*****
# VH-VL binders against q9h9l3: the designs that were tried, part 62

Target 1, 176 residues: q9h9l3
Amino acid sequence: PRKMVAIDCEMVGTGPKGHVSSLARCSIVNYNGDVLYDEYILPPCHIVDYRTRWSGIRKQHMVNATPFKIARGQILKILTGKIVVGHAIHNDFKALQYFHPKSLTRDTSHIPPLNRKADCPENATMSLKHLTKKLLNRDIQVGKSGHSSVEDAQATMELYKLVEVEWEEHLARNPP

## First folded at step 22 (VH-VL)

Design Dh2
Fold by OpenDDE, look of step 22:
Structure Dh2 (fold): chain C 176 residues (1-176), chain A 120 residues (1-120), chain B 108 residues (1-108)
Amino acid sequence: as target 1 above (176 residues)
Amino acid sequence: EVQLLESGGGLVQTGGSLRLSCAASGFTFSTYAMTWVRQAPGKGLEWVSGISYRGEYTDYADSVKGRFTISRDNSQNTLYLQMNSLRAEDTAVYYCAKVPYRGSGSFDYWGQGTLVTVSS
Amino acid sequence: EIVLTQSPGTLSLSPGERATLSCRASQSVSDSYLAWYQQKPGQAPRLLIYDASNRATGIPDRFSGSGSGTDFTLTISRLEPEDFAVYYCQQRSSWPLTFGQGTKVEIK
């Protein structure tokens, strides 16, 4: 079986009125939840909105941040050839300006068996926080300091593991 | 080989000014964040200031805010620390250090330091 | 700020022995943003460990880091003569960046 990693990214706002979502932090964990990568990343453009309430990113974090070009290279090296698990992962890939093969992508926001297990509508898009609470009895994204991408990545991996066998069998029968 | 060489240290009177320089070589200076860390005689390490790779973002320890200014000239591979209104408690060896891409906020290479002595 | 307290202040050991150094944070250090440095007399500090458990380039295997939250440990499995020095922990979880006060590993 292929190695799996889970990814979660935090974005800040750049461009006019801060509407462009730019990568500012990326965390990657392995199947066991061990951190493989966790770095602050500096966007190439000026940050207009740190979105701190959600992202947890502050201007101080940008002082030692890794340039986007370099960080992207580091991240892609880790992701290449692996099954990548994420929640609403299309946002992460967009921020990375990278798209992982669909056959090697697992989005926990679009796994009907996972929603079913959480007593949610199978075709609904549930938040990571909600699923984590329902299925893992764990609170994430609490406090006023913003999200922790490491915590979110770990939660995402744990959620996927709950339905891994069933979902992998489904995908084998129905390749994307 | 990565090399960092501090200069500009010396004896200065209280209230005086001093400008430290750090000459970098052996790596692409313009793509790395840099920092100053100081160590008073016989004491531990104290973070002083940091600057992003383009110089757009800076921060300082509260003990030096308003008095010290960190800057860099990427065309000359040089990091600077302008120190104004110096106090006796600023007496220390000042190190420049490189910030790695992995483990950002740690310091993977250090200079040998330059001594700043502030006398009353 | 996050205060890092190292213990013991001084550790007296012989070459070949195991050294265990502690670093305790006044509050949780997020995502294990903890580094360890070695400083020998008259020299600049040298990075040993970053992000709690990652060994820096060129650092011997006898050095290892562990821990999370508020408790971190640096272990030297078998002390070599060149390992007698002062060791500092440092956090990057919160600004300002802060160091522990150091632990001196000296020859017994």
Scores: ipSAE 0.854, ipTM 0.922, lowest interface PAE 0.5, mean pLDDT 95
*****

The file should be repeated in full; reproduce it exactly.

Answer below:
# VH-VL binders against q9h9l3: the designs that were tried, part 62

Target 1, 176 residues: q9h9l3
Amino acid sequence: PRKMVAIDCEMVGTGPKGHVSSLARCSIVNYNGDVLYDEYILPPCHIVDYRTRWSGIRKQHMVNATPFKIARGQILKILTGKIVVGHAIHNDFKALQYFHPKSLTRDTSHIPPLNRKADCPENATMSLKHLTKKLLNRDIQVGKSGHSSVEDAQATMELYKLVEVEWEEHLARNPP

## First folded at step 22 (VH-VL)

Design Dh2
Fold by OpenDDE, look of step 22:
Structure Dh2 (fold): chain C 176 residues (1-176), chain A 120 residues (1-120), chain B 108 residues (1-108)
Amino acid sequence: as target 1 above (176 residues)
Amino acid sequence: EVQLLESGGGLVQTGGSLRLSCAASGFTFSTYAMTWVRQAPGKGLEWVSGISYRGEYTDYADSVKGRFTISRDNSQNTLYLQMNSLRAEDTAVYYCAKVPYRGSGSFDYWGQGTLVTVSS
Amino acid sequence: EIVLTQSPGTLSLSPGERATLSCRASQSVSDSYLAWYQQKPGQAPRLLIYDASNRATGIPDRFSGSGSGTDFTLTISRLEPEDFAVYYCQQRSSWPLTFGQGTKVEIK
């Protein structure tokens, strides 16, 4: 079986009125939840909105941040050839300006068996926080300091593991 | 080989000014964040200031805010620390250090330091 | 700020022995943003460990880091003569960046 990693990214706002979502932090964990990568990343453009309430990113974090070009290279090296698990992962890939093969992508926001297990509508898009609470009895994204991408990545991996066998069998029968 | 060489240290009177320089070589200076860390005689390490790779973002320890200014000239591979209104408690060896891409906020290479002595 | 307290202040050991150094944070250090440095007399500090458990380039295997939250440990499995020095922990979880006060590993 292929190695799996889970990814979660935090974005800040750049461009006019801060509407462009730019990568500012990326965390990657392995199947066991061990951190493989966790770095602050500096966007190439000026940050207009740190979105701190959600992202947890502050201007101080940008002082030692890794340039986007370099960080992207580091991240892609880790992701290449692996099954990548994420929640609403299309946002992460967009921020990375990278798209992982669909056959090697697992989005926990679009796994009907996972929603079913959480007593949610199978075709609904549930938040990571909600699923984590329902299925893992764990609170994430609490406090006023913003999200922790490491915590979110770990939660995402744990959620996927709950339905891994069933979902992998489904995908084998129905390749994307 | 990565090399960092501090200069500009010396004896200065209280209230005086001093400008430290750090000459970098052996790596692409313009793509790395840099920092100053100081160590008073016989004491531990104290973070002083940091600057992003383009110089757009800076921060300082509260003990030096308003008095010290960190800057860099990427065309000359040089990091600077302008120190104004110096106090006796600023007496220390000042190190420049490189910030790695992995483990950002740690310091993977250090200079040998330059001594700043502030006398009353 | 996050205060890092190292213990013991001084550790007296012989070459070949195991050294265990502690670093305790006044509050949780997020995502294990903890580094360890070695400083020998008259020299600049040298990075040993970053992000709690990652060994820096060129650092011997006898050095290892562990821990999370508020408790971190640096272990030297078998002390070599060149390992007698002062060791500092440092956090990057919160600004300002802060160091522990150091632990001196000296020859017994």
Scores: ipSAE 0.854, ipTM 0.922, lowest interface PAE 0.5, mean pLDDT 95